Build Company Culture

The long term solution to tension in the workplace is to build a company culture that employees want to be a part of. You should be actively injecting personality into your brand from the inside by firstly following the tips above, and also by making your office an enjoyable place to work. As the boss, the responsibility of creating that company culture rests with you. How do you ward off negativity in the workplace? Let us know about your process in the comments section below!


Originally published here.

5 Top Distractions When You Work from Home (And How to Avoid Them!)

By | Time Management | No Comments
Running your own business has a lot of great advantages. You can set your own hours, be your own boss, and work in a more relaxed atmosphere to name a few. In addition, working from home eliminates the stress of having to deal with overbearing, demanding, and demeaning bosses or coworkers. But there are drawbacks too. For example, you don’t get paid vacations, holidays, or sick time. When you don’t work there’s no one to back you up or work those hours for you. The work is still there when you get back. Those are not the only negative aspects. There are also tax implications to consider as well as effects on your family life. However, if you determine the positives outweigh the negatives, there are still distractions when you work from home.

Distractions:

1. Kids and Other Family Members

One of the top distractions when you work from home can be your kids or spouse. Even if all of your children are all in school full time there are still probably days when special circumstances keep them at home. The same can be true of a spouse that works outside the home. When the kids are running around, talking loudly, watching television, or fighting with each other it can be difficult to get any work done. A spouse may try to come and talk to you about critical issues or things that aren’t important at all.

2. Emails

Checking your email is likely an important part of your work. You probably have message you need to respond to in order to keep your business going. Nevertheless, it is easy to spend more time than you should reading and answering emails.

3. Cell Phone

Cell phones are another top distraction when you work from home. You may innocently pick up your cell phone to check on a message you received and get sucked into looking at social media posts. Or, you may be making the mistake of simply checking your phone too often. Losing productivity due to overuse of cell phones is a common problem.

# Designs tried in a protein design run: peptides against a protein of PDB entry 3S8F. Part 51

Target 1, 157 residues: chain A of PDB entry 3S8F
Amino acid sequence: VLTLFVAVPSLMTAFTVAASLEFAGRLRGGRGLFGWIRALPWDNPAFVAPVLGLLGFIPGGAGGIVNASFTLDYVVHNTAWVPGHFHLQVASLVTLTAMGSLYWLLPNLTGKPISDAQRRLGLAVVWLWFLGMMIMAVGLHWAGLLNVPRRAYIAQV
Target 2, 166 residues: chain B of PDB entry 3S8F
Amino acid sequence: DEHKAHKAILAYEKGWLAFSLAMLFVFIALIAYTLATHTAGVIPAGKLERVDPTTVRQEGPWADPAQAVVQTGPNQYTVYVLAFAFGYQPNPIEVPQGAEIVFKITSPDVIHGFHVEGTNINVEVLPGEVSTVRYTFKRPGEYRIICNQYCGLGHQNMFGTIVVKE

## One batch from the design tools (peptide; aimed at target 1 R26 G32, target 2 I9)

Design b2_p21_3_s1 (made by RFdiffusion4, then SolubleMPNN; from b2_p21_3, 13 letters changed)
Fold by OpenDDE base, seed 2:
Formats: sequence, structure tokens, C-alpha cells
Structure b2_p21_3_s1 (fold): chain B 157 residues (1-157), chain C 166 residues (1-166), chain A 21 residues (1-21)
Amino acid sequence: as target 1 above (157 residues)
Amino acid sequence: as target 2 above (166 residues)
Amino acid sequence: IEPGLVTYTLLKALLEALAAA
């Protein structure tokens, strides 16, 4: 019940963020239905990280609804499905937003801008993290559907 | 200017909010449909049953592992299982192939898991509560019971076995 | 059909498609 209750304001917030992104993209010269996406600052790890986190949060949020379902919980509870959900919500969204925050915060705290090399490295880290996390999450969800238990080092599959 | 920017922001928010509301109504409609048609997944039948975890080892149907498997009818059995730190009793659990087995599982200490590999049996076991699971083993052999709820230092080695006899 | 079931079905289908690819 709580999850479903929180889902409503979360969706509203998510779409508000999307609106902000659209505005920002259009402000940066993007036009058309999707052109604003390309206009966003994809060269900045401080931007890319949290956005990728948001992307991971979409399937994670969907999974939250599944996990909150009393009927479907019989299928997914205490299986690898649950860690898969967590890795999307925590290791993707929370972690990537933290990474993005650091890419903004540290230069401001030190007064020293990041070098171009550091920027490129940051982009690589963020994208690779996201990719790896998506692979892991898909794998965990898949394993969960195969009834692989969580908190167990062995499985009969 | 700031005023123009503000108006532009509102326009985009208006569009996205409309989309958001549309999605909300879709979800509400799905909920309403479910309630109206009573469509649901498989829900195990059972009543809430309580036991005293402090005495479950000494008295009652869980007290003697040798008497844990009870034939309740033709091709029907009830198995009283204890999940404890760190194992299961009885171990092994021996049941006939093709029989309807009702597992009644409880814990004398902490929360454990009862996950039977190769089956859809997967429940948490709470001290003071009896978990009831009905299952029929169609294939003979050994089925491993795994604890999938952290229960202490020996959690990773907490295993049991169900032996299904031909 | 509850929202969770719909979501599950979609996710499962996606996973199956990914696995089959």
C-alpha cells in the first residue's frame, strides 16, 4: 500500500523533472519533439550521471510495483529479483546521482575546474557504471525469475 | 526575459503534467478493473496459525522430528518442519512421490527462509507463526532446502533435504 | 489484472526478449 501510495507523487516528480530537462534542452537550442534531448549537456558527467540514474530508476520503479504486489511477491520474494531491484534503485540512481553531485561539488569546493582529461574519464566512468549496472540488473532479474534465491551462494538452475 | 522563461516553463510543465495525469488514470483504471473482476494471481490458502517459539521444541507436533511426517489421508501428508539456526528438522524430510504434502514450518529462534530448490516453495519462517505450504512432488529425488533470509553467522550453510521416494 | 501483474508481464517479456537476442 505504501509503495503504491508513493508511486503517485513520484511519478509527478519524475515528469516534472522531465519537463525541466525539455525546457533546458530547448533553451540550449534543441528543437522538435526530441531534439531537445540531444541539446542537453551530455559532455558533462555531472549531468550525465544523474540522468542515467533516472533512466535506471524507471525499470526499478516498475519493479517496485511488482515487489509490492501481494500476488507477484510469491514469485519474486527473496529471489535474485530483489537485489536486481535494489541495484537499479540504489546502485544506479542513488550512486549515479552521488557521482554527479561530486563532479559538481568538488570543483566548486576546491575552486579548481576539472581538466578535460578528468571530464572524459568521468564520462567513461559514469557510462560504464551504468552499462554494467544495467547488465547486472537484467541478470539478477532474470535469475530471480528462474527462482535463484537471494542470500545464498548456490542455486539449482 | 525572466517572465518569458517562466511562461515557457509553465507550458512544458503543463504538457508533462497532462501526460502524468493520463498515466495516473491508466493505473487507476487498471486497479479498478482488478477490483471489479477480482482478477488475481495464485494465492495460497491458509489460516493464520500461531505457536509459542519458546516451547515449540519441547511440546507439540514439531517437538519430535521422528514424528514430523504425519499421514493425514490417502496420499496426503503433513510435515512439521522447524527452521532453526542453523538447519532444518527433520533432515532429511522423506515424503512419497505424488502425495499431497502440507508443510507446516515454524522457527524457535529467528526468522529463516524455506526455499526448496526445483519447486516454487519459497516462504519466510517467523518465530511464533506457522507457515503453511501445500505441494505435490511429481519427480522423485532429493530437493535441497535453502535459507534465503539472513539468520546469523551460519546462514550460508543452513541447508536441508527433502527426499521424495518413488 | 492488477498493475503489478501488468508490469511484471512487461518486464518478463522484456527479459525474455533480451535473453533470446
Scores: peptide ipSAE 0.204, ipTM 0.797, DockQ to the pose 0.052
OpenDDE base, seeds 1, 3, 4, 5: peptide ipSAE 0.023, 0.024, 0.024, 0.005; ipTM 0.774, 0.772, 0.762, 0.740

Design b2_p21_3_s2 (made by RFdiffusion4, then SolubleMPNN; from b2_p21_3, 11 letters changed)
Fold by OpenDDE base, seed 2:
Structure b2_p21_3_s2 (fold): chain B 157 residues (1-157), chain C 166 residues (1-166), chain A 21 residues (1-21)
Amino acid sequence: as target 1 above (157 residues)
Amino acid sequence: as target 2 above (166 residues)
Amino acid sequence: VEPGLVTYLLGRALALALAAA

4. Noise

A noisy environment is another of the top distractions when you work from home. Your kids or husband could be doing something that is so loud it interrupts your thoughts. Additionally, it could be noise from your own creation such as a loud dishwasher or music you have playing. No matter what the cause is, too much noise can make concentration almost impossible at times.

5. Other Household Duties

Some of the top distractions when you work from home can simply be other household duties that need to be performed. If you are not working in a dedicated office space you might be able to literally see the dishes overflowing in the sink or the laundry piled up that needs folded. It can be difficult to resist the urge to stop and complete these tasks when you are supposed to be working.

How to Avoid or Overcome Them:

1. Get Your Family Onboard

When your kids or spouse are at home while you are trying to work you need to get your family onboard. Talk with them about giving you the space and time you need to do your work. Let them know it is important for your career and to keep the bills paid. Remind them that it takes money to take vacations and enjoy all of the fun things they have and do. Set up a signal system that tells your family when it is ok to interrupt and when it isn’t. Make placards to hang on your closed office door. Green means it’s ok to disturb you, yellow means ask first, and red means not to come in right now.

2. Keep Your Focus

Staying focus and avoiding distractions when you work from home is not always easy. Checking your email, for instance, may be an integral part of your work. That being said, constantly checking it is counterproductive to you getting anything done. To avoid this habit, check it first thing in the morning and again at midmorning, lunch, midafternoon, and the end of the day only. If necessary, set a timer so you only spend 15 minutes responding to emails before moving back to your regular work.

3. Put Your Cell Phone Down

The habit of checking your cell phone is very much like that of checking your email. Simply set it aside in a designated spot and check it only right after checking your email. The rest of the time ignore it so you can concentrate on more important tasks.

4. Create a Dedicated Work Space